The 2023 PBA Draft saw the largest player pool in the league’s history with 124 aspirants, so it wasn’t a surprise to see several storylines unfold. From a supposed redemption arch to a long-standing issue, here were the most talked about points from the night.
John Amores Getting Drafted
John Amores – Rappler
We Filipinos are very forgiving people, sometimes to a fault, so few eyebrows were raised when John Amores got drafted 51st overall by Northport Batang Pier. According to a Rappler interview, the infamous cager from Jose Rizal University looks to revise his reputation in the pros as a do-it-all team player. Amores was a central figure in a brawl against St. Benilde in November 2022 and a scuffle with a UP Fighting Maroon earlier in July of the same year. The Benilde brawl made national headlines, to the point that Senator Bong Go slammed the incident, while Vice President Sara Duterte reached out to Amores for “words of encouragement.”
Since being expelled from the JRU Bombers, Amores has had stints in the ASEAN Basketball League (ABL) and the Maharlika Pilipinas Basketball League (MPBL)
Ricci Rivero Getting Drafted
From college phenom to jeers of “Laundry Man”, Ricci Rivero has had an interesting road to the PBA. With a gold medal run with the U16 Philippine National team, championships with De La Salle University and UP, and a league offer from Taiwan, many touted Rivero as a shoo-in for the first round – possibly a top-five pick.
It was a surprise then (or maybe not) that the athletic guard slipped to the second round as the 17th overall pick by Phoenix Super LPG. According to reports, personal controversies had little to do with the drop-off and more with the deluge of overseas prospects, the majority of whom are big men.
Rivero was also supposedly out of shape during the Draft Combine due to inactivity. Still, the 25-year-old looks for a clean slate with Phoenix.
Yeng Guiao on Farm Teams
Count on the ever-outspoken Yeng Guiao to make hot takes. The Rain or Shine coach didn’t mince words when he rued the practice of super teams trading with farm teams – or in his words, “incubators” – for high-value prospects who are a year or two removed from the Draft.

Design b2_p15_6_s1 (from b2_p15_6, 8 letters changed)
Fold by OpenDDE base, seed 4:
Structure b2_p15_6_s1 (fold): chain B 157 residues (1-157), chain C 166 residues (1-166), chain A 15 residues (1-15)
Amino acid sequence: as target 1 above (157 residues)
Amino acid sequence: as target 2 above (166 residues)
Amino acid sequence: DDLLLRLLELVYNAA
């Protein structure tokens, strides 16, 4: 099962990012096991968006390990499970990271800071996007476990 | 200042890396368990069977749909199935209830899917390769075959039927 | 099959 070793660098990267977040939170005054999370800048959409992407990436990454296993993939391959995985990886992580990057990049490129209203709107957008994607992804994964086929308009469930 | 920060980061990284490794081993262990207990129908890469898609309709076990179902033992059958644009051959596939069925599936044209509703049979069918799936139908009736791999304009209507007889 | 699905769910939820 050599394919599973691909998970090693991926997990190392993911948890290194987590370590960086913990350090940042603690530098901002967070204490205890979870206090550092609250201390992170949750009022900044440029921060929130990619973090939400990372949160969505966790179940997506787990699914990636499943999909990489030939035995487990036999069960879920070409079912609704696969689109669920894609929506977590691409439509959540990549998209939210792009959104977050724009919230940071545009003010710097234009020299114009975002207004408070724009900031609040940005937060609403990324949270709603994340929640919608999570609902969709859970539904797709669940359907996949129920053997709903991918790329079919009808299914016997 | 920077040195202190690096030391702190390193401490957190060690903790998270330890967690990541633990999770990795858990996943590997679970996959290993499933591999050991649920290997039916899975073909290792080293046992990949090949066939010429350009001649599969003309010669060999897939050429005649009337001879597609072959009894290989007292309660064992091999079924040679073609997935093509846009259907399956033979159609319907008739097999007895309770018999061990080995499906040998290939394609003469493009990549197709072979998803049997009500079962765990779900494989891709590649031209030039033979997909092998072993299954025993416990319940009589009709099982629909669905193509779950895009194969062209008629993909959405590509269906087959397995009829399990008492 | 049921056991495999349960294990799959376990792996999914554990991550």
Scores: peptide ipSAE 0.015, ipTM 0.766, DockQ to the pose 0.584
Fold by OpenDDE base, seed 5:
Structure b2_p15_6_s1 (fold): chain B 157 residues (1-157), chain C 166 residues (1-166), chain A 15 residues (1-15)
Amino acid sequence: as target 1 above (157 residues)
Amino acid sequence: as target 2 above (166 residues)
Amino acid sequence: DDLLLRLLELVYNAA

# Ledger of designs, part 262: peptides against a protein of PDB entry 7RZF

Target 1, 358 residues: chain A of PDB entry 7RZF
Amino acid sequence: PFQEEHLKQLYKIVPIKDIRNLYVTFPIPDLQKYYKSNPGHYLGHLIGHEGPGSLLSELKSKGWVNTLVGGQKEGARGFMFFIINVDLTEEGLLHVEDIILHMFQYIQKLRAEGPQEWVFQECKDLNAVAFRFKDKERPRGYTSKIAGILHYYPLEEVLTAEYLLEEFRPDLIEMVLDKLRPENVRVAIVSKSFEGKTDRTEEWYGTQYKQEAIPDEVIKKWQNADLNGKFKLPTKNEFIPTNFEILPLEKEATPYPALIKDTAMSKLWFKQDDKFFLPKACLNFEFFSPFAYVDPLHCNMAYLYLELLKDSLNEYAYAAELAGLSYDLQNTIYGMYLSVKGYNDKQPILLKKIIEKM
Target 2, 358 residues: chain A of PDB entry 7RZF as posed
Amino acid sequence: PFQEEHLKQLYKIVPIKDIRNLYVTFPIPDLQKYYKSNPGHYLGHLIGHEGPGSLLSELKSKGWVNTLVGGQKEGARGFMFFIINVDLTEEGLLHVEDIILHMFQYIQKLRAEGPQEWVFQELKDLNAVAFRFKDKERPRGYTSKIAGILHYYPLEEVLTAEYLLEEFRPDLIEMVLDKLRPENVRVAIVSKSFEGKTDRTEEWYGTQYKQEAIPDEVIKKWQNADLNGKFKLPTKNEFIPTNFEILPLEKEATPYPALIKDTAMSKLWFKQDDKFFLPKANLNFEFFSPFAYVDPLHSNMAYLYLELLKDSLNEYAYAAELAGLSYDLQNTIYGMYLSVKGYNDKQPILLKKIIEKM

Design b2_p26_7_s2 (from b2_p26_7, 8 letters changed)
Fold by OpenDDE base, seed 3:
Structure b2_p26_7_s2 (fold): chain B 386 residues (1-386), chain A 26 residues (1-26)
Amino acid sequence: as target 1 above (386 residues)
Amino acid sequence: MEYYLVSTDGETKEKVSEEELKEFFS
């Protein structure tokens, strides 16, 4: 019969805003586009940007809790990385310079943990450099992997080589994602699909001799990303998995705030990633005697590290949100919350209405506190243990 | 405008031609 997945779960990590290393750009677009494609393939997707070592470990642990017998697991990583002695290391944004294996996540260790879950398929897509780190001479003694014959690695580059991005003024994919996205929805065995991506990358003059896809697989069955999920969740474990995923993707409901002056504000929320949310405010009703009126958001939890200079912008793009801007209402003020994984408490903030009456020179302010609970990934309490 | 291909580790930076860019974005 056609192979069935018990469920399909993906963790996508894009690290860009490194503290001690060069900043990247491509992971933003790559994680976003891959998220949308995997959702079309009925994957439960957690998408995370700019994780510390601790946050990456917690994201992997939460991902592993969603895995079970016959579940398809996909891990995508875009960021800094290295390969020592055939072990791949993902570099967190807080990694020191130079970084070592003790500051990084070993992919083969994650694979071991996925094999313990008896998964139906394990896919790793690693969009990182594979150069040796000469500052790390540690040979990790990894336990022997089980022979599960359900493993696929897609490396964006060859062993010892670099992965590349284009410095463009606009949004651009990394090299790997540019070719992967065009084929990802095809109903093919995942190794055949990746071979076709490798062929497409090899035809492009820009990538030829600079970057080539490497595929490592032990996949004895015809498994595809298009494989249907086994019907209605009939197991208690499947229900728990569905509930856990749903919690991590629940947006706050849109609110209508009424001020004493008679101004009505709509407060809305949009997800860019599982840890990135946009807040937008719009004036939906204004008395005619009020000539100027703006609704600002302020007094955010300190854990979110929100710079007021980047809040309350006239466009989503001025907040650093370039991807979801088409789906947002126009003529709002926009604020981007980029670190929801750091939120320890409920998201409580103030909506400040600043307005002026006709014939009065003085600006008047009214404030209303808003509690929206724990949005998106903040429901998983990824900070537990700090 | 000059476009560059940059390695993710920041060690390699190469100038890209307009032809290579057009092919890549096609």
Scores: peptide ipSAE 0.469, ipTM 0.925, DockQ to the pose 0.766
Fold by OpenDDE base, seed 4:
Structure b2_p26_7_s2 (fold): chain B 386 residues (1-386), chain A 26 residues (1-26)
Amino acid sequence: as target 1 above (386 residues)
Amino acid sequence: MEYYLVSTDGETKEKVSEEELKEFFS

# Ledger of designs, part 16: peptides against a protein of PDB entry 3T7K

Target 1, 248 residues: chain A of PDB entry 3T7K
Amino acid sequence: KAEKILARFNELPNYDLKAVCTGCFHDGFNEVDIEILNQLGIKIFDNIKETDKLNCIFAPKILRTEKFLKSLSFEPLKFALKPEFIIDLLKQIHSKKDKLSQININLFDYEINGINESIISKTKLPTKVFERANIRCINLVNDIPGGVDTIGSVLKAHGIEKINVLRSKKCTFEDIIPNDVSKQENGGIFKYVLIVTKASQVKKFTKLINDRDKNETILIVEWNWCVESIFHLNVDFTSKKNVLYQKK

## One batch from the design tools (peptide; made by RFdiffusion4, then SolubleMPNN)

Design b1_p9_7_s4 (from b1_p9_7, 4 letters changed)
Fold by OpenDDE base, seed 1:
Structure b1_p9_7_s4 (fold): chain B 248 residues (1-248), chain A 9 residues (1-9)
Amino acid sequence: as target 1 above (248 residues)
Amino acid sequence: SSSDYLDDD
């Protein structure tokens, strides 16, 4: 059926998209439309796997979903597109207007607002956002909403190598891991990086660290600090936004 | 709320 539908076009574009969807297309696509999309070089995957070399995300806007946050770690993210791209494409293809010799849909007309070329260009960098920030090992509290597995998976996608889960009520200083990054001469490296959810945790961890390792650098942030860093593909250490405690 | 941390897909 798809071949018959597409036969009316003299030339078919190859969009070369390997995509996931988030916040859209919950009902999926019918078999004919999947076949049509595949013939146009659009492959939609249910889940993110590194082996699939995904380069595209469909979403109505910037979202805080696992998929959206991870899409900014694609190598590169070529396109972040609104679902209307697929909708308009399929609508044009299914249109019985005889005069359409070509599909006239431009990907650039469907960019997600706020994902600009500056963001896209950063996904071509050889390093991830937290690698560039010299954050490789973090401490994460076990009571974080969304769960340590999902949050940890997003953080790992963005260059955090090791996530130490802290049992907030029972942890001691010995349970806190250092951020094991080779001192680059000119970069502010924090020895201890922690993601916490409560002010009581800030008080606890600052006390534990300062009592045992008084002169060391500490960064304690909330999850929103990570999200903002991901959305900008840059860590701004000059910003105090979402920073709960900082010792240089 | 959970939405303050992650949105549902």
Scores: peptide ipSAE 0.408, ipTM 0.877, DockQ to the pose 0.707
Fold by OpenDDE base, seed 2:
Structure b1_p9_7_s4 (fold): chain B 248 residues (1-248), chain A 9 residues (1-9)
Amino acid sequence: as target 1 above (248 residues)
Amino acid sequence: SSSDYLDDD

While Guiao praised the deep draft pool and the parity (San Miguel teams and TNT didn’t have picks until the second and later rounds), the longtime mentor feared the tradition of suspiciously lopsided trades.
“If you’re serious about competing, this is the time for you to pick your talent and develop that talent — if you’re serious. Kung hindi ka serious, magiging incubator ka lang,” said Guiao.
The issue of parity has been a long-standing issue for the PBA. Since 2016, Rain or Shine has been the only team to have won a conference outside of the SMC and MVP group of ballclubs. Time will tell if Guaio’s fears will be disproven.
The influx of Fil-Foreign talent
Stephen Holt – PBA
The PBA seems to be embracing more adjustments to its rulebook in an effort to modernize the game. So far, it’s easing of restrictions on Fil-foreign talent has led to what is considered the deepest draft pool in years. The promising pedigree of Stephen Holt (1st), Christian David (2nd), Keith Datu (4th), and others will hopefully convince the league to be more inclusive of hoopers with varying origins, as the game becomes more global.
The obvious downside is that homegrown talents like Rivero, Letran captain Fran Yu, and Mr. Quadruple-Double Kyt Jimenez will slip down the draft, as 11 out of the first 12 picks were overseas prospects. But if the Philippines wants to keep up with the rest of the world, so should its standards for its marquee talents.